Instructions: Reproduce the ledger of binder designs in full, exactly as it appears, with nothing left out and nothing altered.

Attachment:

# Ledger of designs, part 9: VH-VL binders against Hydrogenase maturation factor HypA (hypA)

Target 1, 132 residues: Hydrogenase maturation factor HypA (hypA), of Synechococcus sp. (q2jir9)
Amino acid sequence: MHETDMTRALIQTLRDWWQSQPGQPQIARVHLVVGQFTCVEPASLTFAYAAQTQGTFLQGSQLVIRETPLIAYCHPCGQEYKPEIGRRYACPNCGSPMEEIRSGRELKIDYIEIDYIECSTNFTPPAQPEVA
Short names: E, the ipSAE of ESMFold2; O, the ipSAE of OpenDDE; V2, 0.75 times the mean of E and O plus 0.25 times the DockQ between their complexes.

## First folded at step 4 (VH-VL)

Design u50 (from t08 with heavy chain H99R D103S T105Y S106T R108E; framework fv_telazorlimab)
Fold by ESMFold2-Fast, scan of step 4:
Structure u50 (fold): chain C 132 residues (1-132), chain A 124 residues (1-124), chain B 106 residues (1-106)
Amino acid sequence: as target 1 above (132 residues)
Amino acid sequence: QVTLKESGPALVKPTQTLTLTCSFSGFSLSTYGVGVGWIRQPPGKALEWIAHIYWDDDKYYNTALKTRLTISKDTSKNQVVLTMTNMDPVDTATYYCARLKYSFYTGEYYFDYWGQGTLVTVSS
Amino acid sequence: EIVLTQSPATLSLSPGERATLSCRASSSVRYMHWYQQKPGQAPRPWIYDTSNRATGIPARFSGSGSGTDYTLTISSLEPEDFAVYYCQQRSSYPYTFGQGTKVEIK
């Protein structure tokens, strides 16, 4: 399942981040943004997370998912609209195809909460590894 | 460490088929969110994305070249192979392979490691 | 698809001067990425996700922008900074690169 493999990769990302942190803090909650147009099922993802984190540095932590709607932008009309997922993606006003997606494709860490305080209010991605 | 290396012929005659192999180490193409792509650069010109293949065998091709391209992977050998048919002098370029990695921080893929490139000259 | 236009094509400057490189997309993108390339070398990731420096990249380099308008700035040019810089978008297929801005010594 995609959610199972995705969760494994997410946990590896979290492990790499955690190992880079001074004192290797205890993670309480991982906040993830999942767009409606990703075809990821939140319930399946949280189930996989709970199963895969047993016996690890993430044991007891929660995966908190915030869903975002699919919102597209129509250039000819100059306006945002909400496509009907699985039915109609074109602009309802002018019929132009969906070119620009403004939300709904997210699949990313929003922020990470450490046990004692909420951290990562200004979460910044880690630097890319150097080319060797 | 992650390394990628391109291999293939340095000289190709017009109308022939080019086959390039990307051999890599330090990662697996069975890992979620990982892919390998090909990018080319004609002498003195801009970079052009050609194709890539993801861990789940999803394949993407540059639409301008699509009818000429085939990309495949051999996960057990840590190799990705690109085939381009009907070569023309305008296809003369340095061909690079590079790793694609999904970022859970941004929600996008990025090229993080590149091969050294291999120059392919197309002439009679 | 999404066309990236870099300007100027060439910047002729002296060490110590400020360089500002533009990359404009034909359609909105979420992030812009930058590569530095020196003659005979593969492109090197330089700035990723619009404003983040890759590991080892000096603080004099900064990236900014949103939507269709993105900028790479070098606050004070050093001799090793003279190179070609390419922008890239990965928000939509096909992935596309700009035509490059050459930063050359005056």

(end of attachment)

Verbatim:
# Ledger of designs, part 9: VH-VL binders against Hydrogenase maturation factor HypA (hypA)

Target 1, 132 residues: Hydrogenase maturation factor HypA (hypA), of Synechococcus sp. (q2jir9)
Amino acid sequence: MHETDMTRALIQTLRDWWQSQPGQPQIARVHLVVGQFTCVEPASLTFAYAAQTQGTFLQGSQLVIRETPLIAYCHPCGQEYKPEIGRRYACPNCGSPMEEIRSGRELKIDYIEIDYIECSTNFTPPAQPEVA
Short names: E, the ipSAE of ESMFold2; O, the ipSAE of OpenDDE; V2, 0.75 times the mean of E and O plus 0.25 times the DockQ between their complexes.

## First folded at step 4 (VH-VL)

Design u50 (from t08 with heavy chain H99R D103S T105Y S106T R108E; framework fv_telazorlimab)
Fold by ESMFold2-Fast, scan of step 4:
Structure u50 (fold): chain C 132 residues (1-132), chain A 124 residues (1-124), chain B 106 residues (1-106)
Amino acid sequence: as target 1 above (132 residues)
Amino acid sequence: QVTLKESGPALVKPTQTLTLTCSFSGFSLSTYGVGVGWIRQPPGKALEWIAHIYWDDDKYYNTALKTRLTISKDTSKNQVVLTMTNMDPVDTATYYCARLKYSFYTGEYYFDYWGQGTLVTVSS
Amino acid sequence: EIVLTQSPATLSLSPGERATLSCRASSSVRYMHWYQQKPGQAPRPWIYDTSNRATGIPARFSGSGSGTDYTLTISSLEPEDFAVYYCQQRSSYPYTFGQGTKVEIK
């Protein structure tokens, strides 16, 4: 399942981040943004997370998912609209195809909460590894 | 460490088929969110994305070249192979392979490691 | 698809001067990425996700922008900074690169 493999990769990302942190803090909650147009099922993802984190540095932590709607932008009309997922993606006003997606494709860490305080209010991605 | 290396012929005659192999180490193409792509650069010109293949065998091709391209992977050998048919002098370029990695921080893929490139000259 | 236009094509400057490189997309993108390339070398990731420096990249380099308008700035040019810089978008297929801005010594 995609959610199972995705969760494994997410946990590896979290492990790499955690190992880079001074004192290797205890993670309480991982906040993830999942767009409606990703075809990821939140319930399946949280189930996989709970199963895969047993016996690890993430044991007891929660995966908190915030869903975002699919919102597209129509250039000819100059306006945002909400496509009907699985039915109609074109602009309802002018019929132009969906070119620009403004939300709904997210699949990313929003922020990470450490046990004692909420951290990562200004979460910044880690630097890319150097080319060797 | 992650390394990628391109291999293939340095000289190709017009109308022939080019086959390039990307051999890599330090990662697996069975890992979620990982892919390998090909990018080319004609002498003195801009970079052009050609194709890539993801861990789940999803394949993407540059639409301008699509009818000429085939990309495949051999996960057990840590190799990705690109085939381009009907070569023309305008296809003369340095061909690079590079790793694609999904970022859970941004929600996008990025090229993080590149091969050294291999120059392919197309002439009679 | 999404066309990236870099300007100027060439910047002729002296060490110590400020360089500002533009990359404009034909359609909105979420992030812009930058590569530095020196003659005979593969492109090197330089700035990723619009404003983040890759590991080892000096603080004099900064990236900014949103939507269709993105900028790479070098606050004070050093001799090793003279190179070609390419922008890239990965928000939509096909992935596309700009035509490059050459930063050359005056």